After you assign ratings for the Current Profile and Target Profile, you can then create an improvement plan that prioritizes your limited security investments to treat risks where you have the greatest gaps. This is how NIST CSF is useful for not only critical infrastructure providers, but large enterprises, government agencies, and even startups. It helps you spend limited resources where you will best reduce your risk. This is the beauty of NIST CSF, and why you would use it with NIST SP 800-53 as a reference.

It's important to note that a Tier 4 rating should be reserved for only the most critical outcomes. Achieving a Tier 4 rating comes with substantial expense to implement controls and processes. Setting the Target Profile for every outcome to Tier 4 would be financially unfeasible and technically unnecessary for most organizations.


How does the CSF relate to 800-53?

NIST CSF is often used by decision makers to measure and improve a security program over time. NIST SP 800-53 is usually a reference used by practitioners and auditors to understand the implementation of a system and how well it meets requirements. If NIST CSF represents the blueprints for a house, NIST SP 800-53 are the building code specifications.

In its rebuttal to the November 2023 SEC filing, SolarWinds wrote, "The SEC says that SolarWinds falsely claimed to follow the NIST Cybersecurity Framework (CSF). However, the supposed evidence for this claim is mainly a preliminary self-assessment from 2019 as to whether SolarWinds met an entirely different set of standards—those in NIST Special Publication (SP) 800-53..."

So, are NIST CSF and NIST SP 800-53 entirely different sets of standards? No, they are complementary resources that can be used together. Only NIST SP 800-53 is a standard. NIST SP 800-53 includes controls. CSF provides defined outcomes that can be met using existing controls. Depending on the standard selected, an outcome might map to more than one control, as shown in the following diagram.

CSF and 800-53

How NIST CSF and NIST SP 800-53 can be used together


Let's Follow Through an Example

Consider how these two frameworks might approach the requirement to protect the integrity of software a company creates. NIST CSF includes a related outcome:

Integrity checking mechanisms are used to verify software, firmware, and information integrity

NIST CSF outcome PR.DS-6

The outcome is the "what" - the thing we need to do to protect our software. Then, NIST SP 800-53 is a standard that defines the "how" which is the technical implementation requirement that meets the desired outcome.

The information system implements cryptographic mechanisms to detect unauthorized changes to software, firmware, and information.

NIST SP 800-53 control SI-7

Most of the NIST CSF outcomes map cleanly to relevant SP 800-53 controls. The CSF publication includes this mapping in Appendix A. The diagram shows how the NIST CSF outcomes (shown in orange) map to NIST SP 800–53 controls (shown in apple green). As you can see, the two documents largely address the same concepts. In fact, only a few NIST CSF outcomes[6] do not map well to NIST SP 800-53.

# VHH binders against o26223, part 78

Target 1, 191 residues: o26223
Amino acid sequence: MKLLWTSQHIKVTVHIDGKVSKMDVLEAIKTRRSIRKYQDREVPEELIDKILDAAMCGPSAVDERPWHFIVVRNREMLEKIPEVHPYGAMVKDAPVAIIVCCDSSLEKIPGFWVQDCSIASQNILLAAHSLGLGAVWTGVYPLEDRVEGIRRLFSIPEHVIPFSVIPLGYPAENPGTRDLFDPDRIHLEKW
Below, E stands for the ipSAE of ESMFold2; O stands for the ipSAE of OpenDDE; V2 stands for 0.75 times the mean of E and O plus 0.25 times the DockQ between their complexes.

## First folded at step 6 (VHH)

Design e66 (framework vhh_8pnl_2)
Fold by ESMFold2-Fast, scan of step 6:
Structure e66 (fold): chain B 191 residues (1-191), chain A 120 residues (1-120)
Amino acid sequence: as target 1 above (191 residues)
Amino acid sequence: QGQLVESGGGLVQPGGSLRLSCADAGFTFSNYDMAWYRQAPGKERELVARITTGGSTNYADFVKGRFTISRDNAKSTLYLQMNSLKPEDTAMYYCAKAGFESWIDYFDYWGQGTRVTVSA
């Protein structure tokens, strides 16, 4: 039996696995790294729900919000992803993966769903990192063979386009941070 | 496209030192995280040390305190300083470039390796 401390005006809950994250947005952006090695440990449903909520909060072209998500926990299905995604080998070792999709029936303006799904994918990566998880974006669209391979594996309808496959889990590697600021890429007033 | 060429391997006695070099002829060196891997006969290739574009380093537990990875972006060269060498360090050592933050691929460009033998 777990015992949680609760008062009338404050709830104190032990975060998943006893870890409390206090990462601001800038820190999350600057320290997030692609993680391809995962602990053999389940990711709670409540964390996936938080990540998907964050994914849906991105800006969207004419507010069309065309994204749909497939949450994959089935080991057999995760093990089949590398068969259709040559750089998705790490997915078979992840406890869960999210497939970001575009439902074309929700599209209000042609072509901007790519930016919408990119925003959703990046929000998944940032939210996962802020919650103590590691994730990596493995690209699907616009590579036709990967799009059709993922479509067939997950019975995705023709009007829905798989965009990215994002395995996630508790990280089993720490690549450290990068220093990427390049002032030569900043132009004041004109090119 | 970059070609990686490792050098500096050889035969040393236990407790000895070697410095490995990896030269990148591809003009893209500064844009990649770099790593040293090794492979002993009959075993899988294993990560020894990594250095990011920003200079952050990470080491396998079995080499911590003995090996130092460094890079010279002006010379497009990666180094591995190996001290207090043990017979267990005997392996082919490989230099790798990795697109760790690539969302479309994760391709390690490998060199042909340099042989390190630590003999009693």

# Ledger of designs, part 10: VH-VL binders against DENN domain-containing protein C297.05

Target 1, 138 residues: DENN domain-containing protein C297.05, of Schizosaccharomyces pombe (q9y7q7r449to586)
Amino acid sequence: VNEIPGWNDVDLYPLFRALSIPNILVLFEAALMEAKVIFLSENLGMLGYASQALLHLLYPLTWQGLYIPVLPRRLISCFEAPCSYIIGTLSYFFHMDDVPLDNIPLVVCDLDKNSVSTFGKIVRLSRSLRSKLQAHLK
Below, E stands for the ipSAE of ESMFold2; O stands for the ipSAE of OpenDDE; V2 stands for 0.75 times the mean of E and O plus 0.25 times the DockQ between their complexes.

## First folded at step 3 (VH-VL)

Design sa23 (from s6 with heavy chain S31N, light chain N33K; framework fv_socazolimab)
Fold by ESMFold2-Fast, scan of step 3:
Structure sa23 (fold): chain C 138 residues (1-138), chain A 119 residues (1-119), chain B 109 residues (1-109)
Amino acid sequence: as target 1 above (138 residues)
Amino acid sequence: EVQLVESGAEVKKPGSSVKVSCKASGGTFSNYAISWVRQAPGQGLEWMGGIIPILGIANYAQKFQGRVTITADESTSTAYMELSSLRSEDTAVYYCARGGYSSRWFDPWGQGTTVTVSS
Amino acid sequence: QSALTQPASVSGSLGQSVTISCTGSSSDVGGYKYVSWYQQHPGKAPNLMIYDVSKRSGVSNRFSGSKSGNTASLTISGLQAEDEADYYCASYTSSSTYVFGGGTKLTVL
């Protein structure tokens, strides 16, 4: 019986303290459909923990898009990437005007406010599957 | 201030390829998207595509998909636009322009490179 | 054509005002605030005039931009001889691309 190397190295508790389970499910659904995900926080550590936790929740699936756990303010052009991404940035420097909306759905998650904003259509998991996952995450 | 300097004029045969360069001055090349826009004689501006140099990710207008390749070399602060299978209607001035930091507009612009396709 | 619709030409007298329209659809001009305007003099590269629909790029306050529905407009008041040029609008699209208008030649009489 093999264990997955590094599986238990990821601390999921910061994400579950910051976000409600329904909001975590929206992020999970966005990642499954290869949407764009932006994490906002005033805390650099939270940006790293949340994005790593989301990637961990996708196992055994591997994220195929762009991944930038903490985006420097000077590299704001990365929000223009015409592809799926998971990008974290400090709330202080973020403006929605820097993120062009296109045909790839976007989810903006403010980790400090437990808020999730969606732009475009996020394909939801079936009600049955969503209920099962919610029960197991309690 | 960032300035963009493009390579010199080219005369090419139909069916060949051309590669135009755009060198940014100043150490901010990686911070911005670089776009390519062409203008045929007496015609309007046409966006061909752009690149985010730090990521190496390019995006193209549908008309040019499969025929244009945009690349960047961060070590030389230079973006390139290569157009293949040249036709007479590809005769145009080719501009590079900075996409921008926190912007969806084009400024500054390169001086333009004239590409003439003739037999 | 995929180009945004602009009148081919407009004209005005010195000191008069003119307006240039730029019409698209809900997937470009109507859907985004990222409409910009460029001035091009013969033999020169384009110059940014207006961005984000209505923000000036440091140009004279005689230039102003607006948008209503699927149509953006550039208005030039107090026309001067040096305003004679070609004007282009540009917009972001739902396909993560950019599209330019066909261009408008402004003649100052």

NIST CSF Outcomes vs NIST SP 800-53 Controls

How CSF outcomes map to 800-53 controls


In this post we explained the purpose of the NIST Cybersecurity Framework and NIST Special Publication 800-53. Together these publications can help any organization build and improve a security program.

Perhaps some of the confusion about NIST CSF stems from its flexibility. It is designed to be scalable and modular to fit organizations of all sizes and shapes. There are many decisions to make like "Which existing standards should we use?" and "How do we evaluate the Implementation Tier rating for our Current Profile?" We recommend working with a knowledgeable NIST consultant as a guide through the setup process.

At ScaleSec we've used NIST CSF successfully with regional banks, payment processors, hospitals, retailers, and fintech startups. Customers tell us that NIST CSF is helpful in up-leveling the conversation with executives to communicate risks and justify security budgets. They also appreciate how NIST CSF focuses on improving the security program over time, which is helpful in meeting the bar defined by NIST SP 800-53.

While NIST publications are comprehensive and powerful tools, the deployment and integration processes can be confusing. If you're struggling to fit these puzzle pieces together, reach out for guidance to build a robust and manageable security program that can be improved over time.




[3] See recent relevant Executive Orders: 14096, 14056, 14036, 14028, 13859

[4] Revision 5 is current, though revision 4 would have been the version in use during 2018-2021.

[5] The current version is version 1.1 is current, and version 2.0 is in draft.

[6] NIST CSF outcomes RC.CO-1 and RC.CO-2 relate to preparing public relations to manage an organization's reputation after an incident.


The information presented in this article is accurate as of 11/12/23. Follow the ScaleSec blog for new articles and updates.